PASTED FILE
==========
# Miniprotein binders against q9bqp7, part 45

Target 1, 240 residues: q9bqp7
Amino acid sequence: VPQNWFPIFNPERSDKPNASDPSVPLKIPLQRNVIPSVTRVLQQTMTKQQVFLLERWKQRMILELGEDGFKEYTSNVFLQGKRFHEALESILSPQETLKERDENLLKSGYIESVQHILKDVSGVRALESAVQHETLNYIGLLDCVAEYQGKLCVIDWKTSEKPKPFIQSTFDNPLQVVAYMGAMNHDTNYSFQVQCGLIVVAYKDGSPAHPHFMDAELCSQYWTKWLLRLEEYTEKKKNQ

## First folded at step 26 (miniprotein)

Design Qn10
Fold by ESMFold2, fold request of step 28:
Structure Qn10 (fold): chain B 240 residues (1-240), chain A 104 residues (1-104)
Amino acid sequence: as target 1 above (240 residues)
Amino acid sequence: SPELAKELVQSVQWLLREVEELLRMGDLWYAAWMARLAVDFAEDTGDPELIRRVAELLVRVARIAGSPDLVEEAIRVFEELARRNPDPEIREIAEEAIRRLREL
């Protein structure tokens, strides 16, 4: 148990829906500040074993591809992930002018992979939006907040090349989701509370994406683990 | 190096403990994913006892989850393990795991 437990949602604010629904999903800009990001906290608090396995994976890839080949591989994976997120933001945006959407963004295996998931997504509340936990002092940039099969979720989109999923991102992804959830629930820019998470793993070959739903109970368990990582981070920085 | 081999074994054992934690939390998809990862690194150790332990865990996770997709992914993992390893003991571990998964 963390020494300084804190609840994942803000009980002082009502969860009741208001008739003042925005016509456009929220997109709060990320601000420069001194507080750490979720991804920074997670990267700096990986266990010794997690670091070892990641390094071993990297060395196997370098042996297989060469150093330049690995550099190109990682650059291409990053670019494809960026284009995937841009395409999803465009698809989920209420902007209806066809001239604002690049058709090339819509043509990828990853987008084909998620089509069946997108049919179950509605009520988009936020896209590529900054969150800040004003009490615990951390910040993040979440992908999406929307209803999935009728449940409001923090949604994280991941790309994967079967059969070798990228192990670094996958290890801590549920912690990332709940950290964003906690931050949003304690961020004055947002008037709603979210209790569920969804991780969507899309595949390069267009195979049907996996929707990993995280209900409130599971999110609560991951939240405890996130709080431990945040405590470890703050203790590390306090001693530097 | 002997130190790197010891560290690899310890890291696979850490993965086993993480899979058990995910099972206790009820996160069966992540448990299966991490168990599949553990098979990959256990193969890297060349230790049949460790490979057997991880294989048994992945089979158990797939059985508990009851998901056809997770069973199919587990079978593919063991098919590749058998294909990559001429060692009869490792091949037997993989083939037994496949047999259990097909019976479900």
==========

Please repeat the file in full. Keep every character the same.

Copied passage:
# Miniprotein binders against q9bqp7, part 45

Target 1, 240 residues: q9bqp7
Amino acid sequence: VPQNWFPIFNPERSDKPNASDPSVPLKIPLQRNVIPSVTRVLQQTMTKQQVFLLERWKQRMILELGEDGFKEYTSNVFLQGKRFHEALESILSPQETLKERDENLLKSGYIESVQHILKDVSGVRALESAVQHETLNYIGLLDCVAEYQGKLCVIDWKTSEKPKPFIQSTFDNPLQVVAYMGAMNHDTNYSFQVQCGLIVVAYKDGSPAHPHFMDAELCSQYWTKWLLRLEEYTEKKKNQ

## First folded at step 26 (miniprotein)

Design Qn10
Fold by ESMFold2, fold request of step 28:
Structure Qn10 (fold): chain B 240 residues (1-240), chain A 104 residues (1-104)
Amino acid sequence: as target 1 above (240 residues)
Amino acid sequence: SPELAKELVQSVQWLLREVEELLRMGDLWYAAWMARLAVDFAEDTGDPELIRRVAELLVRVARIAGSPDLVEEAIRVFEELARRNPDPEIREIAEEAIRRLREL
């Protein structure tokens, strides 16, 4: 148990829906500040074993591809992930002018992979939006907040090349989701509370994406683990 | 190096403990994913006892989850393990795991 437990949602604010629904999903800009990001906290608090396995994976890839080949591989994976997120933001945006959407963004295996998931997504509340936990002092940039099969979720989109999923991102992804959830629930820019998470793993070959739903109970368990990582981070920085 | 081999074994054992934690939390998809990862690194150790332990865990996770997709992914993992390893003991571990998964 963390020494300084804190609840994942803000009980002082009502969860009741208001008739003042925005016509456009929220997109709060990320601000420069001194507080750490979720991804920074997670990267700096990986266990010794997690670091070892990641390094071993990297060395196997370098042996297989060469150093330049690995550099190109990682650059291409990053670019494809960026284009995937841009395409999803465009698809989920209420902007209806066809001239604002690049058709090339819509043509990828990853987008084909998620089509069946997108049919179950509605009520988009936020896209590529900054969150800040004003009490615990951390910040993040979440992908999406929307209803999935009728449940409001923090949604994280991941790309994967079967059969070798990228192990670094996958290890801590549920912690990332709940950290964003906690931050949003304690961020004055947002008037709603979210209790569920969804991780969507899309595949390069267009195979049907996996929707990993995280209900409130599971999110609560991951939240405890996130709080431990945040405590470890703050203790590390306090001693530097 | 002997130190790197010891560290690899310890890291696979850490993965086993993480899979058990995910099972206790009820996160069966992540448990299966991490168990599949553990098979990959256990193969890297060349230790049949460790490979057997991880294989048994992945089979158990797939059985508990009851998901056809997770069973199919587990079978593919063991098919590749058998294909990559001429060692009869490792091949037997993989083939037994496949047999259990097909019976479900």